Hemp is King in China

The rise of the hemp industry in China was to be expected. After all, when the American Tobacco industry tanked, the sheer volume of Chinese smokers picked up the economic difference. The progression from Tobacco to Hemp is rather natural. The crops are farmed the same way, but hemp makes harvesting a little easier. So, what changed for China?

What helps China support the industry is its multitude of climates across its varied regions. After China outlawed cannabis possession in 1985, certain fringe farmers on the border with Russia were allowed to cultivate industrial hemp product. Out of the rise in industrial hemp for a single province came a rallying cry. If a single province can overproduce the crop, then why not sell it to the world?

Half of all legal hemp is produced in China

American remains the biggest importer of Chinese hemp. That’s not hard to imagine when you consider that China is now producing half of the world’s legal hemp. While America is slowly playing catch-up to international gains, it’s wise to understand how China was able to develop such immense cultivation. They had decades of engaging in textile need and other profit sources in regions that were undeveloped or unable to compete with nearby superpowers. But, why does so much Chinese hemp do to the global market?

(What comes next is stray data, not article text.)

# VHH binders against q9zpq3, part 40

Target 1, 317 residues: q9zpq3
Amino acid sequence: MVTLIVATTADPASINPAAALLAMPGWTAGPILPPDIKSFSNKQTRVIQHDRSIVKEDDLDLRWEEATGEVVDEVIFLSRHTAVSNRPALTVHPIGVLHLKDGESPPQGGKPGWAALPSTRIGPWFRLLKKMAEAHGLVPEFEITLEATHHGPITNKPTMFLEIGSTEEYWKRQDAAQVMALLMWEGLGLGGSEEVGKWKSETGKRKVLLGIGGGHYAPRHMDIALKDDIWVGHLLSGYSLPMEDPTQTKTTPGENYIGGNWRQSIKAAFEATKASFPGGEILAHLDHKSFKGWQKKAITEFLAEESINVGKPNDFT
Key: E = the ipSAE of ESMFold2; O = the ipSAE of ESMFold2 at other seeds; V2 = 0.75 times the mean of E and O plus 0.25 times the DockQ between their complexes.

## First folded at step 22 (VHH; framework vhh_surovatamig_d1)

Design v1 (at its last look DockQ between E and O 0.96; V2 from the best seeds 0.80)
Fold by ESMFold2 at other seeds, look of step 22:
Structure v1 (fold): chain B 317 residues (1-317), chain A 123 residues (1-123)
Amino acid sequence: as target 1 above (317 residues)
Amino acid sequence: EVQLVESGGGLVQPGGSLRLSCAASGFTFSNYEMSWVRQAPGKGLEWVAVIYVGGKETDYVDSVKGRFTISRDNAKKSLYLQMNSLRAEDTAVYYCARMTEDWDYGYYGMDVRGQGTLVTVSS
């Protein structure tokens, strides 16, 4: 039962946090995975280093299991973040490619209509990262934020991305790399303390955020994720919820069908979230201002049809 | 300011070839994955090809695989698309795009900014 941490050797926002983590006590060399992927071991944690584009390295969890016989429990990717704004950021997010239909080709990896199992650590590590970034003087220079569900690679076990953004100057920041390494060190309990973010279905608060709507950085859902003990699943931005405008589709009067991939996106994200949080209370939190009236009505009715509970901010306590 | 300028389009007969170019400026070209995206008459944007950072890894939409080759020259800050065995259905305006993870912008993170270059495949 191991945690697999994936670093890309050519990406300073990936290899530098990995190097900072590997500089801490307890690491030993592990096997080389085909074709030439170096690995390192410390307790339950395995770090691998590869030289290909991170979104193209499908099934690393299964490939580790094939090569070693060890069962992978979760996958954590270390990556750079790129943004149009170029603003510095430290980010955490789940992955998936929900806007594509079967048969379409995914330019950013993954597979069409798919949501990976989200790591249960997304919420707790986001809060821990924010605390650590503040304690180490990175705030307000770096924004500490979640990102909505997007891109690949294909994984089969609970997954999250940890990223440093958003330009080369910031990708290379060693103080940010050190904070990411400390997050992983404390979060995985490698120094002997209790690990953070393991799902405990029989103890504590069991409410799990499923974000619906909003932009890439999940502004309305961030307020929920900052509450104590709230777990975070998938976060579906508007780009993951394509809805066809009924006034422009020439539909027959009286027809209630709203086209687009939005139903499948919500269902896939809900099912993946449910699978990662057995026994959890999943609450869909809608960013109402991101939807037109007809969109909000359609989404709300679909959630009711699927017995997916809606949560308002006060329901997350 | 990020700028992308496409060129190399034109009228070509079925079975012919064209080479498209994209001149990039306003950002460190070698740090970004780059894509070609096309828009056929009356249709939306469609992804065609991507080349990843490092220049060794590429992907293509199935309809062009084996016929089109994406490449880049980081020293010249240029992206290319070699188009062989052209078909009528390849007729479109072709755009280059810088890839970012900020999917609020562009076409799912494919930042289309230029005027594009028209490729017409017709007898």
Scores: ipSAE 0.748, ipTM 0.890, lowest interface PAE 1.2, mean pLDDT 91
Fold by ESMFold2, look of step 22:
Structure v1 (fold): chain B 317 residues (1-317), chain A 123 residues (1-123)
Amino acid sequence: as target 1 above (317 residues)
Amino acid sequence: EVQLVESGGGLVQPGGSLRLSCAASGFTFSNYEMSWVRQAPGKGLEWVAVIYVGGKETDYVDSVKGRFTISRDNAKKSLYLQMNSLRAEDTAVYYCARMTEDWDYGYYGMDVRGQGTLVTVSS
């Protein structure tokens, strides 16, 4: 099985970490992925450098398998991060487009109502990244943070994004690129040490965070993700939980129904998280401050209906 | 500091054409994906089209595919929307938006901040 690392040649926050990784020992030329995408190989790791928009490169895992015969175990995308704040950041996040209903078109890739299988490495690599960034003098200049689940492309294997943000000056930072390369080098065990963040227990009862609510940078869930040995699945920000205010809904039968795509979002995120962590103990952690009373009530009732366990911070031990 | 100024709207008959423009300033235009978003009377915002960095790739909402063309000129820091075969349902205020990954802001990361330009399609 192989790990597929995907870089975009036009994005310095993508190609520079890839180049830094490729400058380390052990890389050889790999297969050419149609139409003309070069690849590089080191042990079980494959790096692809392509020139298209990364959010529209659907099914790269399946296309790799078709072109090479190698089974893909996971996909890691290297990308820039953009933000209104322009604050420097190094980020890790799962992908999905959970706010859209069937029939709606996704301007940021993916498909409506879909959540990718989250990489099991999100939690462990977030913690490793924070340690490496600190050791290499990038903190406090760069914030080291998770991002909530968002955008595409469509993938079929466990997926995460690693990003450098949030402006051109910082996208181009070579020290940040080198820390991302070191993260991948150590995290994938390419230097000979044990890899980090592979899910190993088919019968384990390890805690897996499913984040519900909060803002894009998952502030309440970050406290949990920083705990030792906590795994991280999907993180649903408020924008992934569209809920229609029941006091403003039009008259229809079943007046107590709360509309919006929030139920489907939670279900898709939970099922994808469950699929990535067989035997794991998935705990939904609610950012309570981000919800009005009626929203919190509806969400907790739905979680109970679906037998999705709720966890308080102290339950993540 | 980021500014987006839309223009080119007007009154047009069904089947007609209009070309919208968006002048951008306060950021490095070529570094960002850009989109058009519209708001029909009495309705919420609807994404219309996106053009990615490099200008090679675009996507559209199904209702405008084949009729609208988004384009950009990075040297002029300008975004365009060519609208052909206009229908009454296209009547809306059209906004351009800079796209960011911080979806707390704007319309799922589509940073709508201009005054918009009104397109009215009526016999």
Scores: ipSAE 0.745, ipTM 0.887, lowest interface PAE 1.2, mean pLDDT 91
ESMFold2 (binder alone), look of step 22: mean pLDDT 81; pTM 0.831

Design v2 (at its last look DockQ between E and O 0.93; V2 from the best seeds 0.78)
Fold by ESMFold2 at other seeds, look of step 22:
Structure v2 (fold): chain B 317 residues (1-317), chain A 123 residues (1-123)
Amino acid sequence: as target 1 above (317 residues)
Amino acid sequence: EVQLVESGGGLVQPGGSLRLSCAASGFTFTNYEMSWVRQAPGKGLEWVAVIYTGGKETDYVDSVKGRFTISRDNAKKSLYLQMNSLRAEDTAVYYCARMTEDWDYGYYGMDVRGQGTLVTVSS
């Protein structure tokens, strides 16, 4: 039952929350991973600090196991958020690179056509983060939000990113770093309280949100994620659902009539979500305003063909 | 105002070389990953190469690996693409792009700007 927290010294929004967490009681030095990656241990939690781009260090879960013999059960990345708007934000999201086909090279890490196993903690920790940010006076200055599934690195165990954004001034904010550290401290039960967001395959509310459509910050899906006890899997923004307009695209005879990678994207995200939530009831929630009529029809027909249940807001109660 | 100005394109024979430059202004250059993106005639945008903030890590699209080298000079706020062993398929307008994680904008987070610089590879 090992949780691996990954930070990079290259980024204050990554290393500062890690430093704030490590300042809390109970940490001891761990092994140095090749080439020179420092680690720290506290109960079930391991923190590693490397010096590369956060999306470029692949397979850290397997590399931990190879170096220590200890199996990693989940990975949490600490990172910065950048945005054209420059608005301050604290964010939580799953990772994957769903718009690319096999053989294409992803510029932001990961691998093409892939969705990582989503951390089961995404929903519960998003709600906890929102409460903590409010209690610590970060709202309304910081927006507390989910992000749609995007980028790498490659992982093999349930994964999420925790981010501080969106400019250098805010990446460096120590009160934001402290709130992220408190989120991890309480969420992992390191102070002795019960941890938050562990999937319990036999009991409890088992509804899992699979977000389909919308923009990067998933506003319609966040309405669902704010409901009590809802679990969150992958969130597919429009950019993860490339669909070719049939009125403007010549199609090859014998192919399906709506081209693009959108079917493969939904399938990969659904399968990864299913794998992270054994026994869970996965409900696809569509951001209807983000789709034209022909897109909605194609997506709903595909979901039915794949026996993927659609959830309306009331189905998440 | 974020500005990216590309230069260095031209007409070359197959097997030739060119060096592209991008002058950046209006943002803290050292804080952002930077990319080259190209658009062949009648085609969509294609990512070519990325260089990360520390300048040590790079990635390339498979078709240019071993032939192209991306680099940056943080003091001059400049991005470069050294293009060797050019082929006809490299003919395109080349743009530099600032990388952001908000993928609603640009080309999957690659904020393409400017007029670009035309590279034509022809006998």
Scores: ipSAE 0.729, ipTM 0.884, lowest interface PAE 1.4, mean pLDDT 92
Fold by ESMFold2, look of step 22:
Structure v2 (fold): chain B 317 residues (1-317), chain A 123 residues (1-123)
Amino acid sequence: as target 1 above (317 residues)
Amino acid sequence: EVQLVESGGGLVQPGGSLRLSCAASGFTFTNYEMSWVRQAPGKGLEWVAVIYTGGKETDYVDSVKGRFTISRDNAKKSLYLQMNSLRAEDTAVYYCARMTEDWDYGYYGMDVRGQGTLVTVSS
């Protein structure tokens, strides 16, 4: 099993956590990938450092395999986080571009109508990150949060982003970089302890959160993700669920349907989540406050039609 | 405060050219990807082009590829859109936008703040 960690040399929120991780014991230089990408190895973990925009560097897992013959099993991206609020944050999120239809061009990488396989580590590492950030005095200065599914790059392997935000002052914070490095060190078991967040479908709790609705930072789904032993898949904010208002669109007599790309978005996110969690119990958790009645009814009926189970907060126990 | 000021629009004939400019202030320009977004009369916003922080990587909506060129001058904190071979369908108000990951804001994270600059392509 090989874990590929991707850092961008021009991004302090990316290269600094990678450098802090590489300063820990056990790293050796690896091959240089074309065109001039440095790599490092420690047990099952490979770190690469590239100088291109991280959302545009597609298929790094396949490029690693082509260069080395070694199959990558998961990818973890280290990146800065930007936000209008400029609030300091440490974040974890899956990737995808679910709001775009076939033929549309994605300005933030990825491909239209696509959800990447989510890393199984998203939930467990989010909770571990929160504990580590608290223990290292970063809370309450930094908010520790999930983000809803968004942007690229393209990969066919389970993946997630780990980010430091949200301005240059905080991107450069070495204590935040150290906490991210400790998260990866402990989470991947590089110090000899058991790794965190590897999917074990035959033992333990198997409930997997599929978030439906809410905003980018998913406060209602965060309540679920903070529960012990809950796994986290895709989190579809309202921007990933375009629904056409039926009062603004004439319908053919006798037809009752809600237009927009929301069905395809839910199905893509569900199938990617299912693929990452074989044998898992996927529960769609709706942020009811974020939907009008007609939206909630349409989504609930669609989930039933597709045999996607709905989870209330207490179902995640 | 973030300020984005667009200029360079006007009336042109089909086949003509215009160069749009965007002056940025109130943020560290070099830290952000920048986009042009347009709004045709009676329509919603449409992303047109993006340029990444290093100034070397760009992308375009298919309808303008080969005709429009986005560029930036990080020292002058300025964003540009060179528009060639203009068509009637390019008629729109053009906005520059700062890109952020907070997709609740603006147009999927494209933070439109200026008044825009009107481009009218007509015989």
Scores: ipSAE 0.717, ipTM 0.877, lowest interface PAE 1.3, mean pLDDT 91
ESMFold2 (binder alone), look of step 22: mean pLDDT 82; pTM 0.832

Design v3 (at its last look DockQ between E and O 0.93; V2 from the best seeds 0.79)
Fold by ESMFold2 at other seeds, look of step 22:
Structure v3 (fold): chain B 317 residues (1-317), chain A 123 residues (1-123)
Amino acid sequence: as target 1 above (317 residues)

Chinese hemp raises concerns

What this foreign influx does is put more pressure for regulation from the federal government. The FDA is already open soliciting the public on changing the classification for CBD. What a sudden rise in mystery foreign crop does is cast doubt on what is or isn’t consumer grade quality. The greater the Chinese hemp boom becomes, the greater demand for product safety is cast upon the United States.